dé·noue·ment by Doni Silver Simons

Dé·noue·ment (n.), a solo exhibit,  features two seminal bodies of work by artist Doni Silver Simons. Featured in the main gallery are three totemic works based on the classic fairytale Rumpelstiltskin. Titled Homage to a Fairy Tale, this work parallels the lyrical facets of storytelling with the residue produced by Silver Simons' durational performances. 
Shulamit Gallery, 17 North Venice Boulevard, Venice, California 90291
Opening Event: Thursday, March 21, 6-9pm
March 19 - May 23, 2013.

dé·noue·ment (n.) the outcome of a sequence of events - Origin: Old French, meaning untying

Dénouement, originating from old French, meaning to untie or undo, relates to Silver Simons' dramatic deconstructs of her primary medium: the canvas.In a dramatic gesture, she unravels her artwork much like the miller's daughter in the classic tale. The cloistered nature of the miller's daughter resonated deeply with Silver Simons, as a similar quest to that of the modernist ideal of the artist tucked away in the atelier -- oscillating between revelation and creation. The second body of work on display is from Silver Simons' recent Caesura series. The term caesura refers to the breath of air inhaled before the reading of a line of poetry. Here, the artist alludes to the primordial narrative of creation: breath, life, and water. Each melodic painting in the Caesura series references the California coastline, the ocean and the tides. Embedded in layers of paint are references to the tide schedule, the lunar calendar and waves crashing against the sandy shore.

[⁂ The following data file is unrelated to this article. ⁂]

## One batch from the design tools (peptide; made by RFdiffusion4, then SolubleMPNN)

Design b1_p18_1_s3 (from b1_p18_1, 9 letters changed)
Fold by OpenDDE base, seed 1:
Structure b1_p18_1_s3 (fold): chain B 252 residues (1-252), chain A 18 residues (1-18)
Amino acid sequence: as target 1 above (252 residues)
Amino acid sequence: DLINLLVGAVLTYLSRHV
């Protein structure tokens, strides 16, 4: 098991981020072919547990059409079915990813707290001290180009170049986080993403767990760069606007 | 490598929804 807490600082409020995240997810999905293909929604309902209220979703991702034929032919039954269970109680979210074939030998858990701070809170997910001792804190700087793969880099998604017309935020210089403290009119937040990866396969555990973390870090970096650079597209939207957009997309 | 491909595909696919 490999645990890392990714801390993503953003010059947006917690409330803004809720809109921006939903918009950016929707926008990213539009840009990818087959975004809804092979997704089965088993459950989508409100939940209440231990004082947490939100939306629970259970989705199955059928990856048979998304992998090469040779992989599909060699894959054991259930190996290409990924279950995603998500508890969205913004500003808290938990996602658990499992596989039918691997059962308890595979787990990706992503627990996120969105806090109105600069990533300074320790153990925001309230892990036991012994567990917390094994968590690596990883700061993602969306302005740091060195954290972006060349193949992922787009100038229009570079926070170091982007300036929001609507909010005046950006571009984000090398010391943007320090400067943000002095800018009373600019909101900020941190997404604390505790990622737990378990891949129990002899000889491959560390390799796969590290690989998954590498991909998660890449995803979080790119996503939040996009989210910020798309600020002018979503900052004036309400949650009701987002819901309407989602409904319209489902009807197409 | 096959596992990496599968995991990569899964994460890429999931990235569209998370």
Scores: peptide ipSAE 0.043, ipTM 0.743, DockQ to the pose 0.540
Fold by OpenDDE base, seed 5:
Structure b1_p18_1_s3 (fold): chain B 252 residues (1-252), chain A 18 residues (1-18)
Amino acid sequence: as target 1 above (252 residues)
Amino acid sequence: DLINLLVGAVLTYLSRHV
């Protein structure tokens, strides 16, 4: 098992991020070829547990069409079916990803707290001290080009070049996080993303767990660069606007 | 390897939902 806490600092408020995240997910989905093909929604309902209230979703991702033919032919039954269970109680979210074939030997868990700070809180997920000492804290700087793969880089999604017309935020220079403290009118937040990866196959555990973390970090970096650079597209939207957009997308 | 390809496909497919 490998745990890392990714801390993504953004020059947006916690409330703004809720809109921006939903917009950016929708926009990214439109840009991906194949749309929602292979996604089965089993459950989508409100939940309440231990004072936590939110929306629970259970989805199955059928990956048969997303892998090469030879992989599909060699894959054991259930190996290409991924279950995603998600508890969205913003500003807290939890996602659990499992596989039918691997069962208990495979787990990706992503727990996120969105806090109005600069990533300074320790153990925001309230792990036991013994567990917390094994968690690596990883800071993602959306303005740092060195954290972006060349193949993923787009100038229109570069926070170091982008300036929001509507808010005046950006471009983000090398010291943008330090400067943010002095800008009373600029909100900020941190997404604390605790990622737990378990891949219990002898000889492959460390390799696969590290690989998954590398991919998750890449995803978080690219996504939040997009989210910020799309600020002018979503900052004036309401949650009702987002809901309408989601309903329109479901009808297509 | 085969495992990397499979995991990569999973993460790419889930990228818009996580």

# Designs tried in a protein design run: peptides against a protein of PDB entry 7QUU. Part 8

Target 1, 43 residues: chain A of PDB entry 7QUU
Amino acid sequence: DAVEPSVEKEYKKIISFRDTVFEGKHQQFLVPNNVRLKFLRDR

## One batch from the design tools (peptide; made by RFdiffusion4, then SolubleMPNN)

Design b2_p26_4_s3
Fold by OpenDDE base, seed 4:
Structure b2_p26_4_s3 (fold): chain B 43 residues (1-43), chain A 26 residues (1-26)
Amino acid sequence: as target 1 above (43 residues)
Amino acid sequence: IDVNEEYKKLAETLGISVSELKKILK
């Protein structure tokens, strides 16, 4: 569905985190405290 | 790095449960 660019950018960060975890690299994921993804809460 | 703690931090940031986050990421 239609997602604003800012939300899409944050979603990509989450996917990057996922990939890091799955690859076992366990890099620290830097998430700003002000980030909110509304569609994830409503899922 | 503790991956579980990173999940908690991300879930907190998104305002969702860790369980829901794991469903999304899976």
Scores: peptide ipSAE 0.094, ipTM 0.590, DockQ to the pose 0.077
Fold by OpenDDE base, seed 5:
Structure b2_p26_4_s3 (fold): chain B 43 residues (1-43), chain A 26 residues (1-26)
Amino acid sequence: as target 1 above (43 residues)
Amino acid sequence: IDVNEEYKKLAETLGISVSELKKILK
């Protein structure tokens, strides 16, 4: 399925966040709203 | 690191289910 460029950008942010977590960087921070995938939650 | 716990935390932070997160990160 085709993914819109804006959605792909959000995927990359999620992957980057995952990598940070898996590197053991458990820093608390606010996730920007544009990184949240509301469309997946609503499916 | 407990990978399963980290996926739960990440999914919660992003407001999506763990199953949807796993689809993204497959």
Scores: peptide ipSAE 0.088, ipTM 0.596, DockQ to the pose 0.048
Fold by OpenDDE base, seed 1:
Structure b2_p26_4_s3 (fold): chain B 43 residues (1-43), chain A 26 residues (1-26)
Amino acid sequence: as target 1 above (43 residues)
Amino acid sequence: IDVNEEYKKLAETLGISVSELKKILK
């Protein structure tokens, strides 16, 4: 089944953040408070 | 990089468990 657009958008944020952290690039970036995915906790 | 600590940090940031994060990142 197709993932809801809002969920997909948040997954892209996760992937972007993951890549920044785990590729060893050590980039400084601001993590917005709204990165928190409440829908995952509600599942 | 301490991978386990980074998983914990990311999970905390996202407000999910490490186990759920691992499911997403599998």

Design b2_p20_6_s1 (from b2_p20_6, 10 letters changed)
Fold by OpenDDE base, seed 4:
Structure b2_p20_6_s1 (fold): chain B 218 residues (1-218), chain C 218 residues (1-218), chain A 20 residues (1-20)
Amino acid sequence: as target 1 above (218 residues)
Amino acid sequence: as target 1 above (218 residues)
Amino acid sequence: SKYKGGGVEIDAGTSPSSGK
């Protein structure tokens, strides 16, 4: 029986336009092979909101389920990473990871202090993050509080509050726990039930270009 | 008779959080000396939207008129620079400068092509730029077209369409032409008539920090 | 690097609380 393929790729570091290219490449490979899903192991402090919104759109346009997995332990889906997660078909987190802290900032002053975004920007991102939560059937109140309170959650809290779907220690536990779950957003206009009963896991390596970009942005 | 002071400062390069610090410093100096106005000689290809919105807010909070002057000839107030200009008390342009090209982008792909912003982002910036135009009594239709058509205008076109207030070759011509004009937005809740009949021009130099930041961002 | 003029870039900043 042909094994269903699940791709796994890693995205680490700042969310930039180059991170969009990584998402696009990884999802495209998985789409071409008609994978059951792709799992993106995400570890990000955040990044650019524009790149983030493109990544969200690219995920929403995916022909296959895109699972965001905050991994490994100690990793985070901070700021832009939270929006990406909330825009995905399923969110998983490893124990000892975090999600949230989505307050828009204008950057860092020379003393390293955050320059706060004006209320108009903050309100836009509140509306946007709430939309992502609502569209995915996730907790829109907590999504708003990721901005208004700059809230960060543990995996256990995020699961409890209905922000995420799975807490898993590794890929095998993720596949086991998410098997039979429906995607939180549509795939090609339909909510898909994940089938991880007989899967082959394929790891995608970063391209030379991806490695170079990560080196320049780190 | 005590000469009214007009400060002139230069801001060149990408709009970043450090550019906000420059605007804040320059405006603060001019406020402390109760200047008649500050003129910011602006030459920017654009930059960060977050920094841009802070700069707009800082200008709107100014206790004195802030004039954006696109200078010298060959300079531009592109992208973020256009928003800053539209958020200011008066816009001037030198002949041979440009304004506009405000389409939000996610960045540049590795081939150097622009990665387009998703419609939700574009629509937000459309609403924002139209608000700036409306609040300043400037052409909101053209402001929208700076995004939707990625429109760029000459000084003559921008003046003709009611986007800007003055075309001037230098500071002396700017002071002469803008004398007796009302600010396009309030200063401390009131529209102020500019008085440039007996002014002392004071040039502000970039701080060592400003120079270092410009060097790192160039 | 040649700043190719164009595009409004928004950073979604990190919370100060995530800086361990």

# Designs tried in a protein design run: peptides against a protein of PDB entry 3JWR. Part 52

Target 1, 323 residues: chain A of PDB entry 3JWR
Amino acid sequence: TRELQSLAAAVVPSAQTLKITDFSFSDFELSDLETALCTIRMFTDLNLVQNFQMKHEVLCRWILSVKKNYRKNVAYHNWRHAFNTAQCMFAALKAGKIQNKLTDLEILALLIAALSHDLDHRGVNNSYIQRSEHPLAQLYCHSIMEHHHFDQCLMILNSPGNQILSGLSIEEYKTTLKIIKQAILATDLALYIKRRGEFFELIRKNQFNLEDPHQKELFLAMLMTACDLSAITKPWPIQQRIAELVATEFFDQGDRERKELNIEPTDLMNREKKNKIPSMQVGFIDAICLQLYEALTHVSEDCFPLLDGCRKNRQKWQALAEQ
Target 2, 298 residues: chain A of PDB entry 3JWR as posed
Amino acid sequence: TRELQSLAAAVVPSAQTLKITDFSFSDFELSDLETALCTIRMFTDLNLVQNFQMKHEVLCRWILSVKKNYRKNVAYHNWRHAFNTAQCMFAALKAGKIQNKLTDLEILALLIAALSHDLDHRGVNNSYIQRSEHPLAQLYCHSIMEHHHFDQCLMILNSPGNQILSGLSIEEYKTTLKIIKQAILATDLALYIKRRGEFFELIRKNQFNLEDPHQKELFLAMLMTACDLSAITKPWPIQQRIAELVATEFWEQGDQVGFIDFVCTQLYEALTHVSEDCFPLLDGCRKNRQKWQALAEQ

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17 North Venice Boulevard
Venice, California 90291

Gallery Hours: Tuesday–Saturday, 10 a.m. – 6 p.m. and by appointment

Doni Silver Simons earned her Bachelor of Studio Arts degree from the University of Pittsburgh in Pittsburgh, Pennsylvania, and holds a Master of Fine Arts from Wayne State University in Detroit, Michigan. Silver Simons' work has been shown in museums and galleries in the United States, Europe and Israel, and her pieces are included in many private and public collections. She recently showed at the the Museum of Art, Ein Harod, Israel; the Wolfson Museum, Jerusalem, Israel; the Pacific Standard Time exhibition Breaking in Two, and her documentary film Omer 5769 premiered at the 22nd-annual Washington D.C. Jewish Film Festival in 2011. Silver Simons explores the marking of time, identity, and memory across multiple mediums.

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